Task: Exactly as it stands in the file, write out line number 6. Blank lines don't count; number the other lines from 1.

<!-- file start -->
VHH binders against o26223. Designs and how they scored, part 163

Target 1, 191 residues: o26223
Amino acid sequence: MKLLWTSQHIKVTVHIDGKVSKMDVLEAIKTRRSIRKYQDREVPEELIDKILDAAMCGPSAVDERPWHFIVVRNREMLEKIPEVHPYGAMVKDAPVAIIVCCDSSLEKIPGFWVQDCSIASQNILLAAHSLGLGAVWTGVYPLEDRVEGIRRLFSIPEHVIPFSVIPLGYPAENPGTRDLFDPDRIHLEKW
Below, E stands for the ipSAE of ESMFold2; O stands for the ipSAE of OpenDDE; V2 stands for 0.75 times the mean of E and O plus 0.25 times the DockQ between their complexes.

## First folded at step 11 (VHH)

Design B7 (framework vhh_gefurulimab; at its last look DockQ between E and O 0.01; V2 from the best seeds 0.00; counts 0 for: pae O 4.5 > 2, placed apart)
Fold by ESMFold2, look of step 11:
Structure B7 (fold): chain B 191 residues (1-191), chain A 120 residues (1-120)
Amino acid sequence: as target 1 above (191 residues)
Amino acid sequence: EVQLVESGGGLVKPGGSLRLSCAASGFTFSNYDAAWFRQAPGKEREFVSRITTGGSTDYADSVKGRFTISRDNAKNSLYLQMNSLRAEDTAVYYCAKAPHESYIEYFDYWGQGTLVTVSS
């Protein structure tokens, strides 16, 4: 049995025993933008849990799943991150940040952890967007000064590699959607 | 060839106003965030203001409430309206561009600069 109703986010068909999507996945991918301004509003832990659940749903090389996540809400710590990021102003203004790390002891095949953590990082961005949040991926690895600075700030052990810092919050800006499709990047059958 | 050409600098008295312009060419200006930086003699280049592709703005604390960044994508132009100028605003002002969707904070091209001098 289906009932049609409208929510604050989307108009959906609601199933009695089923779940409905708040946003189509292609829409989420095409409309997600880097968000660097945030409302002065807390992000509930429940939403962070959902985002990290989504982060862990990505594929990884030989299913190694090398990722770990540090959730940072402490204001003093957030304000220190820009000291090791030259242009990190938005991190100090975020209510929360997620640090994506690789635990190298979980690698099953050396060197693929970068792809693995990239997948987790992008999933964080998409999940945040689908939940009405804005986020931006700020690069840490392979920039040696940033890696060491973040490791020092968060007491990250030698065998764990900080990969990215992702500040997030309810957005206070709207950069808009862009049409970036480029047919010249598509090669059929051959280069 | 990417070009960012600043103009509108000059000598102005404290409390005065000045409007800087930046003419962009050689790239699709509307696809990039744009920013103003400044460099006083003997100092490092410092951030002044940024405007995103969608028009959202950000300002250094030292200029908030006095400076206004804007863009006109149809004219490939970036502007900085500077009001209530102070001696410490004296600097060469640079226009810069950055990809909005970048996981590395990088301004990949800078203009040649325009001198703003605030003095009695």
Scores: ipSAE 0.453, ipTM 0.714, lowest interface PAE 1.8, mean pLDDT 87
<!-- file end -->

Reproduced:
Design B7 (framework vhh_gefurulimab; at its last look DockQ between E and O 0.01; V2 from the best seeds 0.00; counts 0 for: pae O 4.5 > 2, placed apart)